Which leads to the reason I love dividends. The issuance of a regular dividend instills management discipline by removing some capital from consideration. You can't waste what you can't touch.

Meanwhile, as shareholders, we get a nice income stream ... the classic stock play that yields like a bond.

With 10-year Treasury bonds currently yielding just 3.74%, dividend stocks are that much more attractive. Because of this, let me share three dividend plays that the dividend hounds at our Motley Fool Income Investor newsletter have identified and recommended.



Dividend Yield


America's largest payroll processor for small and medium-sized businesses.



Maker of Clorox bleach, Glad trash bags, Kingsford charcoal, and Pine-Sol.


Southern Company (NYSE: SO)

A utility company that serves over 4 million people, primarily in Alabama, Georgia, Florida, and Mississippi.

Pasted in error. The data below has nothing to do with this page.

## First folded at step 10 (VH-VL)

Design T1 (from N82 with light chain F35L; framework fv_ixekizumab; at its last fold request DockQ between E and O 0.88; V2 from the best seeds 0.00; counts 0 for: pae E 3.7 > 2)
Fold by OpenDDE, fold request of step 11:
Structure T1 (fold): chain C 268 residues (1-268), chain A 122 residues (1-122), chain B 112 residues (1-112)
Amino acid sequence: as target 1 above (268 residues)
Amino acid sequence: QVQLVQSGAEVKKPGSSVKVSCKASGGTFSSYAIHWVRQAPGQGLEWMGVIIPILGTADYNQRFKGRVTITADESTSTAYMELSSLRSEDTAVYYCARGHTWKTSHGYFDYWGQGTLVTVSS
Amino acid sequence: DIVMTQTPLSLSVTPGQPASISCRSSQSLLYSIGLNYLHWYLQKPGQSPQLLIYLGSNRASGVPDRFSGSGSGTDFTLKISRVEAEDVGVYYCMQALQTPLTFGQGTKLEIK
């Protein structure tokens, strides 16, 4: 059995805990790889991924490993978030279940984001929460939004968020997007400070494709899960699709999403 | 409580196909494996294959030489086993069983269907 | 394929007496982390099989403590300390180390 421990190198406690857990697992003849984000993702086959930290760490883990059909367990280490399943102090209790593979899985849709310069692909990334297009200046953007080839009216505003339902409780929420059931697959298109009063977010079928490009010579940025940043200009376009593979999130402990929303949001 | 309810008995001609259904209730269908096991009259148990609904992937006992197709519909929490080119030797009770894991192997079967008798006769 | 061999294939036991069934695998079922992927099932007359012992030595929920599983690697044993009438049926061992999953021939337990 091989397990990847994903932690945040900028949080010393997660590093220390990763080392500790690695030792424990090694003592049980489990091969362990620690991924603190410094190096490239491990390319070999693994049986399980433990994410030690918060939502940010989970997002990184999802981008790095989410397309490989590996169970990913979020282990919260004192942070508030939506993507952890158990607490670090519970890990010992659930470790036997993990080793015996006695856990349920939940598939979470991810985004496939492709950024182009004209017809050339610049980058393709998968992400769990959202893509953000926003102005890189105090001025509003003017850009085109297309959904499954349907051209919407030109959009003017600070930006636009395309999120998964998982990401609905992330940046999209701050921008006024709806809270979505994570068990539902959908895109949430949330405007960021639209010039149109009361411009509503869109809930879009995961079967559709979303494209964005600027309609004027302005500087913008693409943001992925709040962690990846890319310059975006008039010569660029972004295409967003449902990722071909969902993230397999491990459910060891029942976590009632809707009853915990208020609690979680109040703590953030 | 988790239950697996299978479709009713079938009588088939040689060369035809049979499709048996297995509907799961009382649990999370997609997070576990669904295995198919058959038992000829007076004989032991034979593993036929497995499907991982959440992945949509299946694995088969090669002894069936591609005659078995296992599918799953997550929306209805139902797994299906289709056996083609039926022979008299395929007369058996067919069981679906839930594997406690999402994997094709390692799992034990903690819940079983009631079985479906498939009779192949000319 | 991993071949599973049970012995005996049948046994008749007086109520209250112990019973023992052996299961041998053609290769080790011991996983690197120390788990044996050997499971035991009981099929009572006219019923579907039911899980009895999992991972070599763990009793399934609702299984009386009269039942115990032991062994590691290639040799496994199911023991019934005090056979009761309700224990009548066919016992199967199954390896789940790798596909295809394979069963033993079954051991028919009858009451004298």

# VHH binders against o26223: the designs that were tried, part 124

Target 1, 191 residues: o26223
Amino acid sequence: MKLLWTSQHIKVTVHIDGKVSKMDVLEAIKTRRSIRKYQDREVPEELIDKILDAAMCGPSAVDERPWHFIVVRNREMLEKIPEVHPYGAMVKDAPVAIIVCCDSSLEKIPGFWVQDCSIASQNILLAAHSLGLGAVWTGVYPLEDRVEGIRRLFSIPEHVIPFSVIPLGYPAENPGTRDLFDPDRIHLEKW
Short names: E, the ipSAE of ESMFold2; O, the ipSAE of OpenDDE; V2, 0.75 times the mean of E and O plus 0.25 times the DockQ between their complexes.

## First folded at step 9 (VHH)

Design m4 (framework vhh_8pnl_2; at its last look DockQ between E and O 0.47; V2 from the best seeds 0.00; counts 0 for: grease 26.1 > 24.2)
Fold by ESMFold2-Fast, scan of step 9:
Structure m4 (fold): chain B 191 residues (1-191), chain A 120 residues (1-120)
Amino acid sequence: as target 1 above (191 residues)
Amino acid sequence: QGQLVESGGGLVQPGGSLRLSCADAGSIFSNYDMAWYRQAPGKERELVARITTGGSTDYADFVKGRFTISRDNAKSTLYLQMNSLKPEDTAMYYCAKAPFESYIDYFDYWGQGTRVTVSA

One of the companies above is a "buy first" recommendation -- and only five companies get that nod from the Income Investor analysts. If you'd like to find out the names of all five and gain access to all their recommendations and research, access is yours free for 30 days. Click here to start. There's no obligation to subscribe.

This article was originally published Feb. 26, 2010. It has been updated.

Anand Chokkavelu doesn't own shares of any of the companies mentioned here. Paychex, Philippine Long Distance Telephone, and Southern are Motley Fool Income Investor recommendations. Paychex is a Motley Fool Inside Valueselection. Apple is a Motley Fool Stock Advisor recommendation. The Fool owns shares of and has written puts on Oracle. The Fool has a disclosure policy.